Life keeps getting more complicated for would-be LTE mobile broadband operator LightSquared: satellite firm Inmarsat says LightSquared has defaulted on a $56.25 million payment due following the first phase of an agreement to re-allocate spectrum resources. The Inmarsat notice gives LightSquared 60 days to make payment before Inmarsat terminates their agreement; if Inmarsat were to pull out of its deal with LightSquared, it would present another major obstacle to LightSquared ever getting its planned LTE network operational. Inmarsat has also indicated it has begun talks with LightSquared about the future of the agreement—or, perhaps, lack of future.
LightSquared says final payment for the first phase of the spectrum allocation agreement is not due until Inmarsat responds to “several matters” LightSquared has raised. LightSquared says the terms of the agreement allow for additional time to resolve pending issues before phase one is complete and final payment is due.
The dispute with Inmarsat might mark another nail in the coffin of LightSquared—some analysts are speculating the company will have little choice but to file for bankruptcy protection. Although hedge-fund billionaire Philip Falcone has indicated LightSquared has no plans to file for bankruptcy, the company has indicated it will run out of money early this year.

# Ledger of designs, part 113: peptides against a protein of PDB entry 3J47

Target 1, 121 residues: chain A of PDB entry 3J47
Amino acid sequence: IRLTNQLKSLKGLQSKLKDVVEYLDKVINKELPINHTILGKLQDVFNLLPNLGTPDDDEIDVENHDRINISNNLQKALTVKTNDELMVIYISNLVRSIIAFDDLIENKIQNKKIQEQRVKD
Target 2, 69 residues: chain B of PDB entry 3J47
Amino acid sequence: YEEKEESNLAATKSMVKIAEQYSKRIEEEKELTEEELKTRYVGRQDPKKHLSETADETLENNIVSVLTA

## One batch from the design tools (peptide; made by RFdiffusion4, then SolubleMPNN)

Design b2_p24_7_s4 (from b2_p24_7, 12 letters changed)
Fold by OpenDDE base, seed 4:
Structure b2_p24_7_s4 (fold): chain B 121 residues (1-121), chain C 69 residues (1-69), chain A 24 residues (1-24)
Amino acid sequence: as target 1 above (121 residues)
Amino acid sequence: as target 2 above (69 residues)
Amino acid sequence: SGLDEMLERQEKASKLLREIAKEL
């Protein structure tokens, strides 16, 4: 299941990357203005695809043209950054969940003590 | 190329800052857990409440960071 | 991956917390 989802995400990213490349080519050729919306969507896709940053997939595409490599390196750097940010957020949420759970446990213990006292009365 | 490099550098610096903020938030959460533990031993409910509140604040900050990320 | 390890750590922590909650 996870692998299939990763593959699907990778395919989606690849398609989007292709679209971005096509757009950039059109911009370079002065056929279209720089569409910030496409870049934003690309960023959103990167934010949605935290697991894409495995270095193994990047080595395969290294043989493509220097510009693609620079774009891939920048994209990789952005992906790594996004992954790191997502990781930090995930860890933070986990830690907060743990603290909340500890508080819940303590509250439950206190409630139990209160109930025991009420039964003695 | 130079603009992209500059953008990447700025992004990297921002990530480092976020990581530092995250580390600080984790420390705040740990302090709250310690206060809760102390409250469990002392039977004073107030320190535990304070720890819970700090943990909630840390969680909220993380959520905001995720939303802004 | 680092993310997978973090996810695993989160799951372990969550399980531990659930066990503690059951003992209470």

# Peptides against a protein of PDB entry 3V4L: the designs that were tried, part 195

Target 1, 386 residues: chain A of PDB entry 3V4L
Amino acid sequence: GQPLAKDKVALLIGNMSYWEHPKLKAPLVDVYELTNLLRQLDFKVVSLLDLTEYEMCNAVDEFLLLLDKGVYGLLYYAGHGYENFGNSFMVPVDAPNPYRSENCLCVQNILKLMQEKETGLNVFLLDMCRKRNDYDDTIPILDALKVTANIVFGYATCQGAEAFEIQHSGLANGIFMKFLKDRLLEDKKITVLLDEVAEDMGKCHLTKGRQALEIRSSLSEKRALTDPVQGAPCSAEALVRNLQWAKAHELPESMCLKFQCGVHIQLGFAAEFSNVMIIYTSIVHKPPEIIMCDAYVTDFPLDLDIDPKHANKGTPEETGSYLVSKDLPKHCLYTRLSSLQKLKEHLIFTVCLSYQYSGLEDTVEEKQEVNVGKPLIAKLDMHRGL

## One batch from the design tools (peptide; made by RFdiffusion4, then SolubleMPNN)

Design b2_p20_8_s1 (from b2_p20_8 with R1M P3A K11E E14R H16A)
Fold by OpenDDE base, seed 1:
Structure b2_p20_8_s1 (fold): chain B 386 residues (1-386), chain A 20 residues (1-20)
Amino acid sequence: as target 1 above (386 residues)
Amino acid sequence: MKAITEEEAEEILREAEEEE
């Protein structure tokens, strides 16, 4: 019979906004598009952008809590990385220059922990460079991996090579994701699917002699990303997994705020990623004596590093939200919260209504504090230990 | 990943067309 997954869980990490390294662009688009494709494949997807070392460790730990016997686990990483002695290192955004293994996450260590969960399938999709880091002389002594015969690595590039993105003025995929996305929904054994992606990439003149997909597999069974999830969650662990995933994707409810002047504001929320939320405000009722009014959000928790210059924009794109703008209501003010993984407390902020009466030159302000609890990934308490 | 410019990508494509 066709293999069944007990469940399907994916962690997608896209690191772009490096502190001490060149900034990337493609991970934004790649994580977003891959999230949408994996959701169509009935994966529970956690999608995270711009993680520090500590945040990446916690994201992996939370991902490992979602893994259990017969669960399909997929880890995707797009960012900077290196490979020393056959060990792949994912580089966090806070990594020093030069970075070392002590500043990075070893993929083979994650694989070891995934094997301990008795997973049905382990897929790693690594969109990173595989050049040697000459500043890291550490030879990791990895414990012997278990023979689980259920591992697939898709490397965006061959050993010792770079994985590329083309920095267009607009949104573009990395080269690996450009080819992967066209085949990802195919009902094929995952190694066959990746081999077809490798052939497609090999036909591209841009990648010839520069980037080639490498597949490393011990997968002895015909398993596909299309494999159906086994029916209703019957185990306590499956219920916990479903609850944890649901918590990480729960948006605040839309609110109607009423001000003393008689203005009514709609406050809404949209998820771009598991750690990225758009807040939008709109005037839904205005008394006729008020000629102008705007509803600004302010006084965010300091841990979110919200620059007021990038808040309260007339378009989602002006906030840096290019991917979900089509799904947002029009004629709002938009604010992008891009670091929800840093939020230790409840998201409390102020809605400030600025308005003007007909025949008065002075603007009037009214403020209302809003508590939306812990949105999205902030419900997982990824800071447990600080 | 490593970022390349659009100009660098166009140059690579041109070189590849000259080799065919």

LightSquared’s proposed satellite-assisted LTE network hit a major roadblock earlier this month when the FCC moved to revoke the company’s provisional license to operate, citing GPS interference issues with LightSquared’s operations. LightSquared says the GPS interference tests were rigged, and that GPS interference issues are the result of the GPS industry making shoddy gear that fails to meet GPS receiver specifications.
LightSquare’s deal with Inmarsat is a key component to LightSquared’s “solution” for GPS interference issues: LightSquared worked out a frequency re-allocation deal with Inmarsat the enables the first phases of LightSquare’d LTE network to operate on a 10 MHz frequency block more-distant from frequencies used by GPS receivers, reducing the likelihood of substantial interference. If LightSquared loses access to that block, its service will have to operate even close to frequencies used by GPS.